Allstate

As Another Major Insurer Abandons Commiefornia Homeowners, We Wonder if They Know Something We Don’t

Allstate has joined State Farm in ending the sale of property insurance in California. They claim it’s over natural disasters, but something doesn’t add up.

As we reported last week, State Farm ceased selling new property insurance to California residents and businesses, citing climate change as a primary concern that would cause increased natural disasters. Allstate technically beat them to the punch by ending the practice last year, but they didn’t make it official until Friday.

According to CBS News:

Allstate quietly stopped issuing new policies in California months ago, but didn’t announce the move until Friday. Allstate was the fourth-largest insurer in California, according to the most recent 2021 state data. It earned $4.3 billion in premiums that year and incurred $2.6 billion in losses.

“We paused new homeowners, condo and commercial insurance policies in California last year so we can continue to protect current customers,” Allstate told CBS News in a statement Friday. “The cost to insure new home customers in California is far higher than the price they would pay for policies due to wildfires, higher costs for repairing homes, and higher reinsurance premiums.”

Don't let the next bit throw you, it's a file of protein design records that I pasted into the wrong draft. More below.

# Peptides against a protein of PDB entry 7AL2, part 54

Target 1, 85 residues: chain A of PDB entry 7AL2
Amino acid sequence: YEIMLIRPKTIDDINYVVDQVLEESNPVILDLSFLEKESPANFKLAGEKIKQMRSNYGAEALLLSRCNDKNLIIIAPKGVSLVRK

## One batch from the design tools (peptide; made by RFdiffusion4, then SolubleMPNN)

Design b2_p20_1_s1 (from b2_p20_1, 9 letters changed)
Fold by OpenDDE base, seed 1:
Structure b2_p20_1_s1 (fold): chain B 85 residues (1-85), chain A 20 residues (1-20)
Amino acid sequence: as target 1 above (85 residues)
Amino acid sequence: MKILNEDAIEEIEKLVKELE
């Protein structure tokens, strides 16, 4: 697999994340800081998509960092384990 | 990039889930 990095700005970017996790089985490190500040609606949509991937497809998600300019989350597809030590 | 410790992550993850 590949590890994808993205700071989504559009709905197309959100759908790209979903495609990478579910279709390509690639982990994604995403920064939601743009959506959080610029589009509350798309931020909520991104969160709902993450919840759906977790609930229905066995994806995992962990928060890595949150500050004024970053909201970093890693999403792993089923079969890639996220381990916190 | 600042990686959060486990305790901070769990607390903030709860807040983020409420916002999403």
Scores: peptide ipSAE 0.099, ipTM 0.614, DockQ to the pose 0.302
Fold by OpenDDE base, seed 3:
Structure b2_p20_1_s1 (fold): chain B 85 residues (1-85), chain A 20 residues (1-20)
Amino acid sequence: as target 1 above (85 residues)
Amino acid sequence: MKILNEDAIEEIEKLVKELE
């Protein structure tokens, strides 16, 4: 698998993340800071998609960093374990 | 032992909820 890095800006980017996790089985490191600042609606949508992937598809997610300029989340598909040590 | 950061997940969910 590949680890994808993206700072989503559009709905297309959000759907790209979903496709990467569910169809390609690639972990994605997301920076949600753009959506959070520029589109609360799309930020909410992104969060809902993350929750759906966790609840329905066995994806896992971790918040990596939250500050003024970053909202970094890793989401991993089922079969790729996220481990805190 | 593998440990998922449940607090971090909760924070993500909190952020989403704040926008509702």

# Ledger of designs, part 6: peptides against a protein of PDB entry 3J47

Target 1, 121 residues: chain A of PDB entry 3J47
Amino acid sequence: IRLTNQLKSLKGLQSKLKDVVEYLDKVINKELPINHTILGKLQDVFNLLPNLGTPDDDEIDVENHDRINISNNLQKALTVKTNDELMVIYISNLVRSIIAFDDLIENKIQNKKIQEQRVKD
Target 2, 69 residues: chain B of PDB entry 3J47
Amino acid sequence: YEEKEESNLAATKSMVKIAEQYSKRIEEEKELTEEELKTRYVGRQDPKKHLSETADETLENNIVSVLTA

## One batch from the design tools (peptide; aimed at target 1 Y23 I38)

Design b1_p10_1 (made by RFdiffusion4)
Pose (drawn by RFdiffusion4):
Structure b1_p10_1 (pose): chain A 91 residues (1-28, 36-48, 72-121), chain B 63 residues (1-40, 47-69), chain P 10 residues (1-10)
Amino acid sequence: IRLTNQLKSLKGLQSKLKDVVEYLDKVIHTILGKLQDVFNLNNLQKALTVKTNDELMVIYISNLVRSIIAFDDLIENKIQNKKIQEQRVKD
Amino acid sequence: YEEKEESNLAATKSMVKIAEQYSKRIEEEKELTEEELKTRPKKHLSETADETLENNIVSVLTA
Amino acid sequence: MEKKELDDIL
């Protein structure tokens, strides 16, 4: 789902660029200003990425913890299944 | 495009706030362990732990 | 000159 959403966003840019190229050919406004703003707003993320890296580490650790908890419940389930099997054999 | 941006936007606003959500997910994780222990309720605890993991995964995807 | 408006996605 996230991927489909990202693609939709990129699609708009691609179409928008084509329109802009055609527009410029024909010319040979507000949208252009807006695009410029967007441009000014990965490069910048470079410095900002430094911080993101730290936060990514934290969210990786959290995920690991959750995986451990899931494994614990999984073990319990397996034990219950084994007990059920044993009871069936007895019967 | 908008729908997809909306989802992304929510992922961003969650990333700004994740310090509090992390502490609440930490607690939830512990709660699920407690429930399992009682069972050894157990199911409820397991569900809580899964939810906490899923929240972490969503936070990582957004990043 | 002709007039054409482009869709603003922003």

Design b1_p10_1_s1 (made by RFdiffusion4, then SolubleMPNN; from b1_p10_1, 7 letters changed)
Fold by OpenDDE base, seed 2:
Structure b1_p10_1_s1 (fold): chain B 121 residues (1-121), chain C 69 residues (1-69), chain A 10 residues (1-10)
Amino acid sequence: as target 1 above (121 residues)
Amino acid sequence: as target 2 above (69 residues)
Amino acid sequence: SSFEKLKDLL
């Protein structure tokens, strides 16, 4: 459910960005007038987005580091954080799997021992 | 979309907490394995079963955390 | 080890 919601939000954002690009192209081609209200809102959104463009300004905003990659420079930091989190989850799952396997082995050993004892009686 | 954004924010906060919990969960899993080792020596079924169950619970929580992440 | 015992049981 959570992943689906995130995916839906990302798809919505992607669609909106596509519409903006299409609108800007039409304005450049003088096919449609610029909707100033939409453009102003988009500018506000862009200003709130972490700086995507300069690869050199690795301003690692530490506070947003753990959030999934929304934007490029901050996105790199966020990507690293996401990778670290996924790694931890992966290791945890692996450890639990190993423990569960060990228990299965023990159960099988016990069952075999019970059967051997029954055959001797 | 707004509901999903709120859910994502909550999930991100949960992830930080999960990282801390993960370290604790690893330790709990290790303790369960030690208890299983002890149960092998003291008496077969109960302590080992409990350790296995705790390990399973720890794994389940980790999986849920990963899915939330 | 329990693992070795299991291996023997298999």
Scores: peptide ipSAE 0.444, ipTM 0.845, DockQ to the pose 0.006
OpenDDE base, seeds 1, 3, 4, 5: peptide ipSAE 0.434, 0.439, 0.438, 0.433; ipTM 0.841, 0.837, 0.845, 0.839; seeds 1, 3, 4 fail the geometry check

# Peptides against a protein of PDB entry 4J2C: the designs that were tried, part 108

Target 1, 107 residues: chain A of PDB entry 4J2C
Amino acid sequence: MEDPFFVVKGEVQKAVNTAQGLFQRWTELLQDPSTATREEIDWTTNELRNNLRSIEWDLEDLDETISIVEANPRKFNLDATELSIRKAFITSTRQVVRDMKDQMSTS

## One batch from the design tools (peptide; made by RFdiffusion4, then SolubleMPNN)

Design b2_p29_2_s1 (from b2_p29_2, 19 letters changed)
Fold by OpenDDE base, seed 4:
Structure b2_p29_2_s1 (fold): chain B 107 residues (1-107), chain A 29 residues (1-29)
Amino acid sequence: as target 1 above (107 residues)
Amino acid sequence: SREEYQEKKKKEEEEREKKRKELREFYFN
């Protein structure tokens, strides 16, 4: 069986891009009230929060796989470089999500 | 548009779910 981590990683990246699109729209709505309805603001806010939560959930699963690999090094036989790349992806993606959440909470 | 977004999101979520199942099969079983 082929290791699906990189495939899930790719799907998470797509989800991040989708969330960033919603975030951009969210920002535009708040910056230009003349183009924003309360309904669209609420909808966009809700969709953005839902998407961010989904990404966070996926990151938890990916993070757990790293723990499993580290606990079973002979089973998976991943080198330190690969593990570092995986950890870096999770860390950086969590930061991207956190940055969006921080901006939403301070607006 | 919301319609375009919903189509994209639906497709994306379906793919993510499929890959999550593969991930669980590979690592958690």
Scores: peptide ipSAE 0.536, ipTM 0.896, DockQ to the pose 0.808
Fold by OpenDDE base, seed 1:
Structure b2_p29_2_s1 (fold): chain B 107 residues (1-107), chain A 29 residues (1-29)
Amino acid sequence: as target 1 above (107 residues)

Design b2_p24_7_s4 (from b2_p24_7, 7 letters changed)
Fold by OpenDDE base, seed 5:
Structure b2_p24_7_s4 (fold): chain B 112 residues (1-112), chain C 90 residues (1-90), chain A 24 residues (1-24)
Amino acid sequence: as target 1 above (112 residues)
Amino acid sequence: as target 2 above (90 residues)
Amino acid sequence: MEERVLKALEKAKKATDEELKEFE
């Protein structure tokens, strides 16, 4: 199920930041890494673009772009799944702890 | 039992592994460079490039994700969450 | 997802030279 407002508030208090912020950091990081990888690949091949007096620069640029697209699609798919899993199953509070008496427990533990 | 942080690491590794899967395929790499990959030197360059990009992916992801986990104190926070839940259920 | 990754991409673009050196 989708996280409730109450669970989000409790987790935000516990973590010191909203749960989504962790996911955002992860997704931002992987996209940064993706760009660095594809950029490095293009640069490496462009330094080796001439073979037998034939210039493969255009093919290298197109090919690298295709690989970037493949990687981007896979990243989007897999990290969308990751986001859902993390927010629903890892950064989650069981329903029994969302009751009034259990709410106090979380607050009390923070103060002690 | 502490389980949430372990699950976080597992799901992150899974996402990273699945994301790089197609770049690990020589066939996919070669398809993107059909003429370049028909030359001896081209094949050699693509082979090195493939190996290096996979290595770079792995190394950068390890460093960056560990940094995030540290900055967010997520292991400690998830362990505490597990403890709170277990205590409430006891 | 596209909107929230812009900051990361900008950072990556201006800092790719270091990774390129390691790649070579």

In 2021, California experienced at least 7,396 wildfires, which burned nearly 2.6 million acres of land, according to the California Department of Forestry and Fire Protection. The state had an additional 7,490 wildfires that burned 362,455 acres last year.

There are two problems with the natural disaster narrative. The biggest one is the obvious question of value. With higher risk comes higher premiums paid to insurance companies. Rather than shutting down business in the most populace state in the nation, they could mitigate risks by offering higher premiums. Fewer homeowners would buy it, but certainly some would.

The other challenge with their narrative is that the wildfire frequency has not increased. In fact, last year’s total burned acreage was below the average over the last four decades.

Are insurance companies blaming wildfires for bailing on California so they don’t have to call out other challenges like rampant crime, a dying economy, and woke policies, or do they know something we don’t know?

Sound off on our Substack.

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